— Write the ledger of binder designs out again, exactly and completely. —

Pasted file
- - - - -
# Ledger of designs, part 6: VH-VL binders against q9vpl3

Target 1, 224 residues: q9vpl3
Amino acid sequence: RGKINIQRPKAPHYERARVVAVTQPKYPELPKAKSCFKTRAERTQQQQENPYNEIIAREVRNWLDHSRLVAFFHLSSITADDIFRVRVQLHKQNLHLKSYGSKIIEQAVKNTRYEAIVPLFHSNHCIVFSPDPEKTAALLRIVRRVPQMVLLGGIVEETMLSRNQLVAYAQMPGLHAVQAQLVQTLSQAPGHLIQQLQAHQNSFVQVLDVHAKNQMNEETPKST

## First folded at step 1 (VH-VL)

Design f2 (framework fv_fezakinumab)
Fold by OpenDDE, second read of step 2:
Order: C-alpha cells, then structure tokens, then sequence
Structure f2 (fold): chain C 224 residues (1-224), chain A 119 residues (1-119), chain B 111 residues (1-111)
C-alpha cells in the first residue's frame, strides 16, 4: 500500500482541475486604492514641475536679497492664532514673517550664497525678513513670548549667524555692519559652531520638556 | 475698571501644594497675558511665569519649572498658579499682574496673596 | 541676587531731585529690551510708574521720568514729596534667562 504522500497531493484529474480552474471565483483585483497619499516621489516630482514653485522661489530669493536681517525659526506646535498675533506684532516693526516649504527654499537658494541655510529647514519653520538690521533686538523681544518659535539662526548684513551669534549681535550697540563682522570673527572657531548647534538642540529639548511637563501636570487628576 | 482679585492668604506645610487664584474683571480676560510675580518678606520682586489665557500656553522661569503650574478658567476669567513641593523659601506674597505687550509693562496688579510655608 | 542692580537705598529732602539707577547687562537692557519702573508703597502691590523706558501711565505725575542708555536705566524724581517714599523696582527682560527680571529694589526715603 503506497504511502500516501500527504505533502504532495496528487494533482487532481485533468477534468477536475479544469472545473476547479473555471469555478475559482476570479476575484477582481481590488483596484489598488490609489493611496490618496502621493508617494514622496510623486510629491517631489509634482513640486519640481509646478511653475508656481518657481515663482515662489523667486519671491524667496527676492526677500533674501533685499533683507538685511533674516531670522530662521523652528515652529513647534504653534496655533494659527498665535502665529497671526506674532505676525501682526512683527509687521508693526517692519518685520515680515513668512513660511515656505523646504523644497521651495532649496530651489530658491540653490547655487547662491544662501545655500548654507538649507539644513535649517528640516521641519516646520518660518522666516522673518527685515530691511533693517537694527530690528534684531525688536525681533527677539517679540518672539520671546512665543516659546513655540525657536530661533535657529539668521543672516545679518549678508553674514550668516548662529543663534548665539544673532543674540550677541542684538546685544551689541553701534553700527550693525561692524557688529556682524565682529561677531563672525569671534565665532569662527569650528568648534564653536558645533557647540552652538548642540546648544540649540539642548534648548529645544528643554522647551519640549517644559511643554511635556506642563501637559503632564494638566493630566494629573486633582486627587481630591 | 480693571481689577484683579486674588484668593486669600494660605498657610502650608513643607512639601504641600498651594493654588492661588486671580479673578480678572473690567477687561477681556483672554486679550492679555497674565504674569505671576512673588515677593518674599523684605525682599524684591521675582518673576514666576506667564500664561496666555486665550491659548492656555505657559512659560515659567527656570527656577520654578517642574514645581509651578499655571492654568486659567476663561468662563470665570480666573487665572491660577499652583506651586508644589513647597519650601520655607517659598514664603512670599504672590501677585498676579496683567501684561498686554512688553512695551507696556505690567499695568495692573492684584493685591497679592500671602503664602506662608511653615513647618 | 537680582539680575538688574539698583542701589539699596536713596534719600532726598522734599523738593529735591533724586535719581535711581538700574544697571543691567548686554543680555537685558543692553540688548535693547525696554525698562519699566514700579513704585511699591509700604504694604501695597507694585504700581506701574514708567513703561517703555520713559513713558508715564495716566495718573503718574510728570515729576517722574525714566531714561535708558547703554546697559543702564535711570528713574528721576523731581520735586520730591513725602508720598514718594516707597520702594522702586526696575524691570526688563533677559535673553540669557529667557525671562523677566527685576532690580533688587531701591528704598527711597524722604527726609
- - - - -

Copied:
# Ledger of designs, part 6: VH-VL binders against q9vpl3

Target 1, 224 residues: q9vpl3
Amino acid sequence: RGKINIQRPKAPHYERARVVAVTQPKYPELPKAKSCFKTRAERTQQQQENPYNEIIAREVRNWLDHSRLVAFFHLSSITADDIFRVRVQLHKQNLHLKSYGSKIIEQAVKNTRYEAIVPLFHSNHCIVFSPDPEKTAALLRIVRRVPQMVLLGGIVEETMLSRNQLVAYAQMPGLHAVQAQLVQTLSQAPGHLIQQLQAHQNSFVQVLDVHAKNQMNEETPKST

## First folded at step 1 (VH-VL)

Design f2 (framework fv_fezakinumab)
Fold by OpenDDE, second read of step 2:
Order: C-alpha cells, then structure tokens, then sequence
Structure f2 (fold): chain C 224 residues (1-224), chain A 119 residues (1-119), chain B 111 residues (1-111)
C-alpha cells in the first residue's frame, strides 16, 4: 500500500482541475486604492514641475536679497492664532514673517550664497525678513513670548549667524555692519559652531520638556 | 475698571501644594497675558511665569519649572498658579499682574496673596 | 541676587531731585529690551510708574521720568514729596534667562 504522500497531493484529474480552474471565483483585483497619499516621489516630482514653485522661489530669493536681517525659526506646535498675533506684532516693526516649504527654499537658494541655510529647514519653520538690521533686538523681544518659535539662526548684513551669534549681535550697540563682522570673527572657531548647534538642540529639548511637563501636570487628576 | 482679585492668604506645610487664584474683571480676560510675580518678606520682586489665557500656553522661569503650574478658567476669567513641593523659601506674597505687550509693562496688579510655608 | 542692580537705598529732602539707577547687562537692557519702573508703597502691590523706558501711565505725575542708555536705566524724581517714599523696582527682560527680571529694589526715603 503506497504511502500516501500527504505533502504532495496528487494533482487532481485533468477534468477536475479544469472545473476547479473555471469555478475559482476570479476575484477582481481590488483596484489598488490609489493611496490618496502621493508617494514622496510623486510629491517631489509634482513640486519640481509646478511653475508656481518657481515663482515662489523667486519671491524667496527676492526677500533674501533685499533683507538685511533674516531670522530662521523652528515652529513647534504653534496655533494659527498665535502665529497671526506674532505676525501682526512683527509687521508693526517692519518685520515680515513668512513660511515656505523646504523644497521651495532649496530651489530658491540653490547655487547662491544662501545655500548654507538649507539644513535649517528640516521641519516646520518660518522666516522673518527685515530691511533693517537694527530690528534684531525688536525681533527677539517679540518672539520671546512665543516659546513655540525657536530661533535657529539668521543672516545679518549678508553674514550668516548662529543663534548665539544673532543674540550677541542684538546685544551689541553701534553700527550693525561692524557688529556682524565682529561677531563672525569671534565665532569662527569650528568648534564653536558645533557647540552652538548642540546648544540649540539642548534648548529645544528643554522647551519640549517644559511643554511635556506642563501637559503632564494638566493630566494629573486633582486627587481630591 | 480693571481689577484683579486674588484668593486669600494660605498657610502650608513643607512639601504641600498651594493654588492661588486671580479673578480678572473690567477687561477681556483672554486679550492679555497674565504674569505671576512673588515677593518674599523684605525682599524684591521675582518673576514666576506667564500664561496666555486665550491659548492656555505657559512659560515659567527656570527656577520654578517642574514645581509651578499655571492654568486659567476663561468662563470665570480666573487665572491660577499652583506651586508644589513647597519650601520655607517659598514664603512670599504672590501677585498676579496683567501684561498686554512688553512695551507696556505690567499695568495692573492684584493685591497679592500671602503664602506662608511653615513647618 | 537680582539680575538688574539698583542701589539699596536713596534719600532726598522734599523738593529735591533724586535719581535711581538700574544697571543691567548686554543680555537685558543692553540688548535693547525696554525698562519699566514700579513704585511699591509700604504694604501695597507694585504700581506701574514708567513703561517703555520713559513713558508715564495716566495718573503718574510728570515729576517722574525714566531714561535708558547703554546697559543702564535711570528713574528721576523731581520735586520730591513725602508720598514718594516707597520702594522702586526696575524691570526688563533677559535673553540669557529667557525671562523677566527685576532690580533688587531701591528704598527711597524722604527726609